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approval before the Company shall exercise the power of eminent domain. In the case at bar, the application was made before the Company attempted to exercise the power. It was therefore timely filed, and fully complies with the statutory requirement.
Appellants' second contention is based on the fact that the transmission line in question passes within three hundred feet of a dwelling house. One of the limitations set forth in the Act of May 21, 1921, is that "a dwelling house or the reasonable curtilage, not to be less than three hundred feet, appurtenant thereto, shall not be appropriated". The record discloses that the residence of Frank Velican is located some one hundred and twenty feet from the right-of-way. Velican owns a separate one acre lot, originally a part of the Kearns farm. The property line between the Velican lot and the Kearns farm is approximately sixty feet distant from the right-of-way. We are not in accord with appellants' argument that Velican should have received notice. No part of his property lies within the right-of-way, and the Company is not seeking to appropriate any curtilage appurtenant to his dwelling house. Nor is the Company attempting to appropriate any curtilage appurtenant to the dwelling house of the appellants. The following statement of President Judge RHODES in Charch v. Pa. P.U.C., 183 Pa. Superior Ct. 371, 132 A.2d 894, is here controlling:
"It is argued on behalf of appellant that... a right of way cannot be acquired by the appropriation of land within three hundred feet of a dwelling under any circumstances. We cannot agree with appellant's theory. If that were the intent of the Legislature, it would have been sufficient for it to have said that no property shall be appropriated which is within three hundred feet of a dwelling. In our opinion, the Legislature neither said that nor intended it. The statute uses the words 'appurtenant thereto' in describing the reasonable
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curtilage; and these words must be given consideration in applying the statute... We recognize that the words 'not to be less than 300 feet' have meaning in this statute. They establish the minimum size of the 'reasonable curtilage' appurtenant to a dwelling. They do not, however, automatically extend the curtilage beyond the parcel on which the dwelling is located".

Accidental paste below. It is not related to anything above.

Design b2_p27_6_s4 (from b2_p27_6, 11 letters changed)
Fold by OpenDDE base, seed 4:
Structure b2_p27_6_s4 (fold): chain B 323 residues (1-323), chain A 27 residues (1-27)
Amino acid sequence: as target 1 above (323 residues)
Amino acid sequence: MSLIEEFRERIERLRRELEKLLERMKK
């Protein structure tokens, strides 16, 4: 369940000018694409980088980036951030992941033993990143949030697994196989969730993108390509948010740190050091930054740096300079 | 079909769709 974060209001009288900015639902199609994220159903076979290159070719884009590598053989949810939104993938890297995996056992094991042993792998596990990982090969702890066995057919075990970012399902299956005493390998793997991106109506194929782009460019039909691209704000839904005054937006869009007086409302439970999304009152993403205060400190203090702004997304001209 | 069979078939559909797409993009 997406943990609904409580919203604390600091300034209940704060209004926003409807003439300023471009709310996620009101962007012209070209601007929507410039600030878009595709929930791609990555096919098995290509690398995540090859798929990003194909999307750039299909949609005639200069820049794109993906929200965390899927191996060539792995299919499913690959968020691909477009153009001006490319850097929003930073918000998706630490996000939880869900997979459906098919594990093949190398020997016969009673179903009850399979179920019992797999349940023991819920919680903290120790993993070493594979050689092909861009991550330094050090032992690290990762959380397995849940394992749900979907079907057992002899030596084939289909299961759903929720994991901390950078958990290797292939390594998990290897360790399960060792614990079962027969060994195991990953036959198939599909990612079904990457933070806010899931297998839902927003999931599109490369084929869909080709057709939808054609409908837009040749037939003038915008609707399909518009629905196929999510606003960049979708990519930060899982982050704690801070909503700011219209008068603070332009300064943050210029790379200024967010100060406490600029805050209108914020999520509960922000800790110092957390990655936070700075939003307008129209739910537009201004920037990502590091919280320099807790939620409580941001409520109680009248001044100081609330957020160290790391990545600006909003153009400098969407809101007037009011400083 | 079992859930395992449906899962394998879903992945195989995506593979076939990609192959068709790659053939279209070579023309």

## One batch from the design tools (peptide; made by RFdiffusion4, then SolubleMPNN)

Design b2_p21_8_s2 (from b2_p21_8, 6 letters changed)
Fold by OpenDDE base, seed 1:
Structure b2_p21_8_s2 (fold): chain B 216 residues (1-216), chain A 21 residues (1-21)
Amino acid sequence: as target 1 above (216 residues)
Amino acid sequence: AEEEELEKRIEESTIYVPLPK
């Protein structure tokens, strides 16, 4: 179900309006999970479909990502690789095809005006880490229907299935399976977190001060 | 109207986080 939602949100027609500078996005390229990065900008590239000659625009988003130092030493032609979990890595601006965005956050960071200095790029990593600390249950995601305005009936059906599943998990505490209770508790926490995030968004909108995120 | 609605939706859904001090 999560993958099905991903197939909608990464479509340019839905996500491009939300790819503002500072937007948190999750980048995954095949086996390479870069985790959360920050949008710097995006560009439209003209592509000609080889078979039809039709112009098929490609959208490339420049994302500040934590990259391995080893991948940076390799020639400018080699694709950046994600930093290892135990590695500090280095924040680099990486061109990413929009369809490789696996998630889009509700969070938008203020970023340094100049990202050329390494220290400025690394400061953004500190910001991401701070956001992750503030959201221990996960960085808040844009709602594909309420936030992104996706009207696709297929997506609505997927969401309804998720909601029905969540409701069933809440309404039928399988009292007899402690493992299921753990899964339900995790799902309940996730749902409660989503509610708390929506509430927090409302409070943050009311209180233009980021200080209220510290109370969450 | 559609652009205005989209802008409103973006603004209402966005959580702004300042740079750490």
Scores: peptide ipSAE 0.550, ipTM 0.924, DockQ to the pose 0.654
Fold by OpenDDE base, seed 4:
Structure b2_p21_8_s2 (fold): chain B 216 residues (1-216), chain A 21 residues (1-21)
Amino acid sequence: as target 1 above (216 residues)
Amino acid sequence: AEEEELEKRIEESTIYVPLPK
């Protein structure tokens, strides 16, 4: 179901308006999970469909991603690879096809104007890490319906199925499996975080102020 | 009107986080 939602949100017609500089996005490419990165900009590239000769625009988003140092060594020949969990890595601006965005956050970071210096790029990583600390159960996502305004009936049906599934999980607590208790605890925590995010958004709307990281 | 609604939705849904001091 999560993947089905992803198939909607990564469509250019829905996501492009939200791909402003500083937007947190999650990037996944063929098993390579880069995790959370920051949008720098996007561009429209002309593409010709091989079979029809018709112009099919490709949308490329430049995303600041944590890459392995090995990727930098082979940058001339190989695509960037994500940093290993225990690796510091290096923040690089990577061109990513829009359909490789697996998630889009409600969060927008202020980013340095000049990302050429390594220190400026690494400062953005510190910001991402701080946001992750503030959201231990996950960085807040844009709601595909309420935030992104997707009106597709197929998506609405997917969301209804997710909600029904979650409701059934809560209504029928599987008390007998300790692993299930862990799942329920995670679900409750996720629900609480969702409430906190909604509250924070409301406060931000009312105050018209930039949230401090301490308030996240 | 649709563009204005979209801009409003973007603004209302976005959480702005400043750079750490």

Appellants' third contention is based on the assertion that they own three adjoining tracts, which are purportedly operated as one farm, whereas the application "describes only the land purchased from Minnie H. Hetherington". It is our view that the omission of a description of the two adjoining tracts was not a fatal defect. The only question before the Commission was the necessity of the service to be rendered by the Company through the exercise of the power of eminent domain. There is no indication in the record that the extent of appellants' property holdings affected the determination of that issue. Whether appellants own two other tracts, whether these three tracts constitute a single farm, and the effect thereon by the exercise of the power of eminent domain, are questions relating to damages, and must be determined in another forum. Cf. Morris v. Commonwealth, 367 Pa. 410, 80 A.2d 762. The Act of May 21, 1921, expressly provides that the Commission has no jurisdiction over the question of damages: Wilson v. P.S.C., 89 Pa. Superior Ct. 352.
In conclusion, neither the Company's prior entry on the property under the right-of-way agreement, nor the existence of a dwelling house within three hundred feet, but situated on a parcel of land owned by a stranger to the proceeding, nor the Company's alleged failure to describe all of appellants' property holdings in the area, supply any ground upon which the Commission could properly have refused the application in the case at bar. "We do not find error of law, lack of evidence,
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or violation of constitutional rights": West Penn Power Co. v. Pa. P.U.C., 199 Pa. Superior Ct. 25, 184 A.2d 143.